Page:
Ovum’s annual Wireless Turkey Awards

Emeka Obiodu, principal analyst of Ovum’s industries, communications & broadband (ICB) team, presents the winners:

During the year, Ovum tracked, reported on, and analyzed thousands of innovations within the mobile telecoms industry. Many of these innovations made it into our Telco Services Innovation Radar, which now has over 3,000 entries. However, many innovations and industry events also gave us reason to groan. We reviewed many mobile tariffs claiming to offer unlimited data that offered anything but, while mobile apps continued to present a rich vein of interesting material. Among vendors, device makers, and large over-the-top players, the patent wars are looking increasingly self-defeating. However, from our shortlist of seven finalists, the overall winner in the 2012 Wireless Turkey Awards was Apple Maps for its ability to get such an important service so incredibly wrong.

A smartphone-based map shouldn’t lead you astray in 2012

The seemingly incongruous reality is that the telecoms industry’s best-regarded brand is our 2012 Wireless Turkey Awards winner. That Apple could get its maps app so wrong means that the Apple Maps fiasco takes this years “prize”. As Apple and Google bluffed over why Apple had to drop Google Maps from its latest smartphones, Apple’s efforts to go it alone became a major source of embarrassment. Google has even rubbed salt in the wounds with a revamped, improved map app for the iPhone.

Among humorous websites lambasting misplaced, mislabeled, and disturbingly morphed towns and sites, police in Victoria, Australia issued a more somber warning to Apple Maps users. The police highlighted the app’s life-threatening potential after having to rescue several people from searing temperatures in the Murray Sunset National Park when they became stranded after following incorrect directions from Apple Maps. It is testimony to the trust in which the Apple brand is held that people followed these directions in good faith. The episode highlights the heightened responsibility that players must take for user safety when entering the location space.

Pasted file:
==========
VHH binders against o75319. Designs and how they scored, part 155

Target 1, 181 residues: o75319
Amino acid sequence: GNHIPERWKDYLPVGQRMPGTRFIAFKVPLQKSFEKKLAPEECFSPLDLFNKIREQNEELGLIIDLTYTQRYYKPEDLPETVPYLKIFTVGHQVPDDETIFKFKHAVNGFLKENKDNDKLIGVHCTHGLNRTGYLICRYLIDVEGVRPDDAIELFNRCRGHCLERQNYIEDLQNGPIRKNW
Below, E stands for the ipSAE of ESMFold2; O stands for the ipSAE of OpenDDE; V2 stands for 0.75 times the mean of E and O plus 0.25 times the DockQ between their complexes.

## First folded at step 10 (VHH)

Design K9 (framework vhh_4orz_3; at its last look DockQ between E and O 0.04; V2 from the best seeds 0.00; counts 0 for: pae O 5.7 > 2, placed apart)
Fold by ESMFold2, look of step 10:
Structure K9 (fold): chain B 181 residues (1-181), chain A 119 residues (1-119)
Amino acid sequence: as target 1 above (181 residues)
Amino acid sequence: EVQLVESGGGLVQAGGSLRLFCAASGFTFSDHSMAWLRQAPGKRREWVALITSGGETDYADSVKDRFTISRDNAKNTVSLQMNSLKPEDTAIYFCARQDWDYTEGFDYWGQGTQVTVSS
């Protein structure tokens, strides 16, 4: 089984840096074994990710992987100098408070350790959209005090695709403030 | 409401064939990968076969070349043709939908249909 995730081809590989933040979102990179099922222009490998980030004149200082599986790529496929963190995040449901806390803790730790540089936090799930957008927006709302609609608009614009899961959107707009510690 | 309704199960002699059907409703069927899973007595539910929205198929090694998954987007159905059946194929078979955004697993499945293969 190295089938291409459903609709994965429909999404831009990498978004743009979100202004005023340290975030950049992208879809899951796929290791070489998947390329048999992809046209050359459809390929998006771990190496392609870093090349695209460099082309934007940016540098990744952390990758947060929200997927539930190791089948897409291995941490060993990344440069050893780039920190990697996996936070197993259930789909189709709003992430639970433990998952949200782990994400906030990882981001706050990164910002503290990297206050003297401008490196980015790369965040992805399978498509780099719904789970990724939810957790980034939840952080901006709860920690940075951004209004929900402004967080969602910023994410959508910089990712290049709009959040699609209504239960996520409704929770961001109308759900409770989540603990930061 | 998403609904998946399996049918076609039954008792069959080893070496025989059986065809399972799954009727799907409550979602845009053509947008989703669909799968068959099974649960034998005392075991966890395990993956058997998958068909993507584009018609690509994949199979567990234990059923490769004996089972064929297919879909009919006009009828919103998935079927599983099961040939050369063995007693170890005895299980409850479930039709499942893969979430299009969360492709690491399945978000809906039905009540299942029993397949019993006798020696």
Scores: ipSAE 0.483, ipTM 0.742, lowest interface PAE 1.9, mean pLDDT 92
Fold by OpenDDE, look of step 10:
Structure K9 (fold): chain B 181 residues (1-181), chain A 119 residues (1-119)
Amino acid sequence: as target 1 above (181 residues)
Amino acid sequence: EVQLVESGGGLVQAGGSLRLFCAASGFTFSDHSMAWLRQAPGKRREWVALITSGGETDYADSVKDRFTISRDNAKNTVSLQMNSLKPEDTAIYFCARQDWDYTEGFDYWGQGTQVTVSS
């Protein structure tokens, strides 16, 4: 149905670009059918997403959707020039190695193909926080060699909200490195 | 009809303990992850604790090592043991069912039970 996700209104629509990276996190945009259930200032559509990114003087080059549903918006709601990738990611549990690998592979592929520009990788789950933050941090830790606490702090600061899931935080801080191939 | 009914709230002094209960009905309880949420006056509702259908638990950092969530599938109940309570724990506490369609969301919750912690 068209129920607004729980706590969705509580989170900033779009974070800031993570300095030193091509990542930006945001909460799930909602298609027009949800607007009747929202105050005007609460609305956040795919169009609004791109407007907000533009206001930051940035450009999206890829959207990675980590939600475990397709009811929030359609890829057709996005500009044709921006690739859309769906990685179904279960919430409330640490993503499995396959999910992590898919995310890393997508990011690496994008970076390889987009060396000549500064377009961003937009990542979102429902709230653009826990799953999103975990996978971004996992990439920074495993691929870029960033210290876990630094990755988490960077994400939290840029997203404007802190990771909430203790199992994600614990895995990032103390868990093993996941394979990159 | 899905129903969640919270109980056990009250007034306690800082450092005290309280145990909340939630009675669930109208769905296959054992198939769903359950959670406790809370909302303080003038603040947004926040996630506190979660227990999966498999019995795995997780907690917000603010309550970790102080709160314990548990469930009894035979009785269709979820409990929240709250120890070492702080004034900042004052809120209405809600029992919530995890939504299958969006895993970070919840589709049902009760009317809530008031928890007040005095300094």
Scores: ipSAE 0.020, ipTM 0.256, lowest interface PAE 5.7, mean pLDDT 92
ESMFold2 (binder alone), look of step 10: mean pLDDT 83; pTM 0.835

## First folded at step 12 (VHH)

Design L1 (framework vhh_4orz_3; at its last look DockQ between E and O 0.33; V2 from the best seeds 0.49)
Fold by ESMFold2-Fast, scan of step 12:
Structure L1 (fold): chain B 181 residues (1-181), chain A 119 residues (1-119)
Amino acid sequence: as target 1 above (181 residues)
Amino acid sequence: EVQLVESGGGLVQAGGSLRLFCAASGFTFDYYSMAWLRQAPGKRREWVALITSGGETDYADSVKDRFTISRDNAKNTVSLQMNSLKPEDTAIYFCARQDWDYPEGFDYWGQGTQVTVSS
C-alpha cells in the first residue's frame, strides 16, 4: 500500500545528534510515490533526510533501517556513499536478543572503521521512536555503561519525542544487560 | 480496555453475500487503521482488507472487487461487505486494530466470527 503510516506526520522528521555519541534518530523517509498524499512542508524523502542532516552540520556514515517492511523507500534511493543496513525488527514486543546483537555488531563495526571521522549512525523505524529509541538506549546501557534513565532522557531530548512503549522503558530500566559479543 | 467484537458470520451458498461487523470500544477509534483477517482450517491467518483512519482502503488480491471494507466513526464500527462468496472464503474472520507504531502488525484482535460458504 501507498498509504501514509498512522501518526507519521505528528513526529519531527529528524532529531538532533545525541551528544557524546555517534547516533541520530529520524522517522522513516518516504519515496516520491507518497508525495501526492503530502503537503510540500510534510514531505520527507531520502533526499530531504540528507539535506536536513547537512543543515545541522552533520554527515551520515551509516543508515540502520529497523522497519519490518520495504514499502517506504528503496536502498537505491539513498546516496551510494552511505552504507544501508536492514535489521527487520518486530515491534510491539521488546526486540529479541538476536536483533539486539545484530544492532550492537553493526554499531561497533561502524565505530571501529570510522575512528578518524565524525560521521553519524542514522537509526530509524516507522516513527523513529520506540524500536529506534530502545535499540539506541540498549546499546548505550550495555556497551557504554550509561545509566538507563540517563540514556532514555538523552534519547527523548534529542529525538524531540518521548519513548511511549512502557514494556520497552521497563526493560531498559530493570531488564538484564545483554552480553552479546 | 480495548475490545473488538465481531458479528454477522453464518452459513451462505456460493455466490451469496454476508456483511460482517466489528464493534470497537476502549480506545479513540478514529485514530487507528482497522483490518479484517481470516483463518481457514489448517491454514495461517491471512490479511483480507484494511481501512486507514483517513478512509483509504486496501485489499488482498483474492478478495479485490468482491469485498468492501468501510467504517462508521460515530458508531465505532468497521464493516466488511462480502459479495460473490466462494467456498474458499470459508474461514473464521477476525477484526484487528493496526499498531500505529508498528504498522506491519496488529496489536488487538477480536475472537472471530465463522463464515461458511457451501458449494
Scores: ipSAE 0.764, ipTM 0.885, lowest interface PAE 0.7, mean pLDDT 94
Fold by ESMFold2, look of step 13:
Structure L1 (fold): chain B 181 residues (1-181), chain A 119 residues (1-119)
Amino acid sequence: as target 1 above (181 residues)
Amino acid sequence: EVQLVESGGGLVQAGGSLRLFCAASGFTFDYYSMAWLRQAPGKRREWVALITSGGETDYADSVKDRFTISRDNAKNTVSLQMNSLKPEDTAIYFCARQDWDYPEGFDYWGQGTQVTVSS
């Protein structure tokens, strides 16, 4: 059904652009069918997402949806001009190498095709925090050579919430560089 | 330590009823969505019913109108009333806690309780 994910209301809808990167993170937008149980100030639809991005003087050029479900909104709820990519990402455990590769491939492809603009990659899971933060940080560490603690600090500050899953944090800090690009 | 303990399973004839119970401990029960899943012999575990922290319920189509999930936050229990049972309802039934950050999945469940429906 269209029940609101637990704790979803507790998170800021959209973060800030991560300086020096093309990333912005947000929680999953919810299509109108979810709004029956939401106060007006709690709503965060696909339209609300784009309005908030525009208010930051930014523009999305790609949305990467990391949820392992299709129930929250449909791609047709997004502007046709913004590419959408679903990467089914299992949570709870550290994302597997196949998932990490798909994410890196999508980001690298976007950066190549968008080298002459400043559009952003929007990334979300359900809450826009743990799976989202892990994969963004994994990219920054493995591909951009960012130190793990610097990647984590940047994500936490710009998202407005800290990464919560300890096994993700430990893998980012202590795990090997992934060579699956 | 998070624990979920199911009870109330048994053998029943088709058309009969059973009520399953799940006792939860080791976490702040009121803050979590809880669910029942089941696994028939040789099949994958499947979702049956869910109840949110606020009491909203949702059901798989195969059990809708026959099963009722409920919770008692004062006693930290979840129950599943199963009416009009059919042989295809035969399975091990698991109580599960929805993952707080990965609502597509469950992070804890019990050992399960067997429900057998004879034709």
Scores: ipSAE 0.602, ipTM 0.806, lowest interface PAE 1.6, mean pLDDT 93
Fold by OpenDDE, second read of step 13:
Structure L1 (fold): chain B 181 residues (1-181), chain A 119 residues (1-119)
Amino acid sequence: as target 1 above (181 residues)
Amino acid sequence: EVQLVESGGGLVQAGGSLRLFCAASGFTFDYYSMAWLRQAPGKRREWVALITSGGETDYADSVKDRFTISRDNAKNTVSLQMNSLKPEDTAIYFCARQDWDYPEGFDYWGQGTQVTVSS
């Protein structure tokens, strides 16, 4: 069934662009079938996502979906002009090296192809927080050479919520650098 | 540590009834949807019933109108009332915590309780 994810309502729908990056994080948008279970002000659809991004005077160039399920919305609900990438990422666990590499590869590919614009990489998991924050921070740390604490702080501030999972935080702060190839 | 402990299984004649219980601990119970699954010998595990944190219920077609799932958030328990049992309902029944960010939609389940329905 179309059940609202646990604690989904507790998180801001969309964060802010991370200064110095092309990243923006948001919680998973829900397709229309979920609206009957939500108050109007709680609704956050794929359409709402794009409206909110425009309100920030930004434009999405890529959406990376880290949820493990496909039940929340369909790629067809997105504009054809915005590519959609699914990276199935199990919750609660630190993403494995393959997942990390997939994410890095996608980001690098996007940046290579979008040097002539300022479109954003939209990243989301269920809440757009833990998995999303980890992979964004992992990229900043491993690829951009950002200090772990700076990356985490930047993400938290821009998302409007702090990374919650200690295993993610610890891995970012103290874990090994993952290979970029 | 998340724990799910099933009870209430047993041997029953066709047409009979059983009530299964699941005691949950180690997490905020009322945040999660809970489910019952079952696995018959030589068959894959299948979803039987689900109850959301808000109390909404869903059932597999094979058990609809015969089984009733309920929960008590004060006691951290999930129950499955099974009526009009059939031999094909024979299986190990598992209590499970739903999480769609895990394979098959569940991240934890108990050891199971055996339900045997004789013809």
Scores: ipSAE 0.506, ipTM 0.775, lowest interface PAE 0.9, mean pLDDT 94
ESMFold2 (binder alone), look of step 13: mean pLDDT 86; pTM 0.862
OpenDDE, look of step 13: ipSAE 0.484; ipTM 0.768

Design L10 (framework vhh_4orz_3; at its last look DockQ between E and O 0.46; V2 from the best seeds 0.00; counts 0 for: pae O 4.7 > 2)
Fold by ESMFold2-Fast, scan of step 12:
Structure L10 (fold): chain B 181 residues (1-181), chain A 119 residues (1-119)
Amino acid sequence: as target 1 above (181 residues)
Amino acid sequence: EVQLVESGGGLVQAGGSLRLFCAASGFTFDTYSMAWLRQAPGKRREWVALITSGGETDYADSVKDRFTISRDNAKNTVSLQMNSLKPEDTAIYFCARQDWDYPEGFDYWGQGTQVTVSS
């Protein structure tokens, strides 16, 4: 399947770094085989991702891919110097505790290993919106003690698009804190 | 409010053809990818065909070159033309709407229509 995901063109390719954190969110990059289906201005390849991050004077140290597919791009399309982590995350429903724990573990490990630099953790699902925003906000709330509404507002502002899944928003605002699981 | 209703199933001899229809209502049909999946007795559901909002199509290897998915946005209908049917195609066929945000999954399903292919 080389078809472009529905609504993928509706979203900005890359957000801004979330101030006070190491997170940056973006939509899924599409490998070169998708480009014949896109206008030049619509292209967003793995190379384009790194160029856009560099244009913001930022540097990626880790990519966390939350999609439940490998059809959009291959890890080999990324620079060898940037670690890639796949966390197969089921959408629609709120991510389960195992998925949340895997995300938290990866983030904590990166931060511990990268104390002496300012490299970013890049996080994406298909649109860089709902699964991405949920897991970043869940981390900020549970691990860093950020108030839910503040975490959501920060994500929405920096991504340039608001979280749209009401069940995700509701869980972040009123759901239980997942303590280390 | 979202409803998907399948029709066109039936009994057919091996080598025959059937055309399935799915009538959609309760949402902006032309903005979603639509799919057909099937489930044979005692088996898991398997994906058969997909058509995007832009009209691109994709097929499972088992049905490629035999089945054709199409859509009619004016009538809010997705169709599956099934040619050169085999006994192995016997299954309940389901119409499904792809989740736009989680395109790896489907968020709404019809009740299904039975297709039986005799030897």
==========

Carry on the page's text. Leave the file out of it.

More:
Tariff plans ought to be simple

Sifting through our database of new telco service launches revealed that telcos played it very safe in 2012. We sought innovatively wacky services, but found none. However, our recently compiled database of unlimited mobile data tariffs returned a number of interesting results relating to “unlimited” mobile data plans. Users should expect mobile data plans labeled as unlimited to at least offer something close to unlimited data. However, the reality is different, with most so-called unlimited plans offering far from unlimited data.

T-Mobile Netherland’s “Unlimited Internet Plan” left us asking: why bother? The €5.08 per month bolt-on allows users to have their mobile Internet connection throttled if they exceed their monthly allowance, rather than face excess usage charges. The plan may help users control spending, but in order to return to a “usable” downlink speed users must pay a further €5.08, which still only limits them to their original data allowance.

The proliferation of apps and app platform battles is mind-boggling

There is no way that we could evaluate the more than 1.5 million mobile applications that are now available across multiple platforms. While many apps can claim to be genuinely useful and helpful, we consistently came across apps that are simply baffling. Nowhere is this more pronounced than in the quest to create an app for every possible occasion. And for this, the iPoo iPhone app captured our imagination, offering users a social network that they can use while in the “smallest room”. Its description sums up the app’s lack of subtlety: “write messages, draw graffiti, earn points and badges, see what others are posting – all while dropping a deuce!”

If app developers have been creative, the owners of the platforms and device manufacturers have been zealously creative too, albeit in a legal sense. A multitude of patent lawsuits involving the likes of Apple, Google, Microsoft, Facebook, Samsung, HTC, Nokia, and RIM dominated the news during the year. Somehow, it all seems like a conspiracy to prove the academics – Baumol, and then Murphy, Shleifer, and Vishny – right when they argued that too many lawyers in a market leads to unproductive rent-seeking entrepreneurship. Here’s hoping that 2013 sees the briefcases put away and innovation making the headlines.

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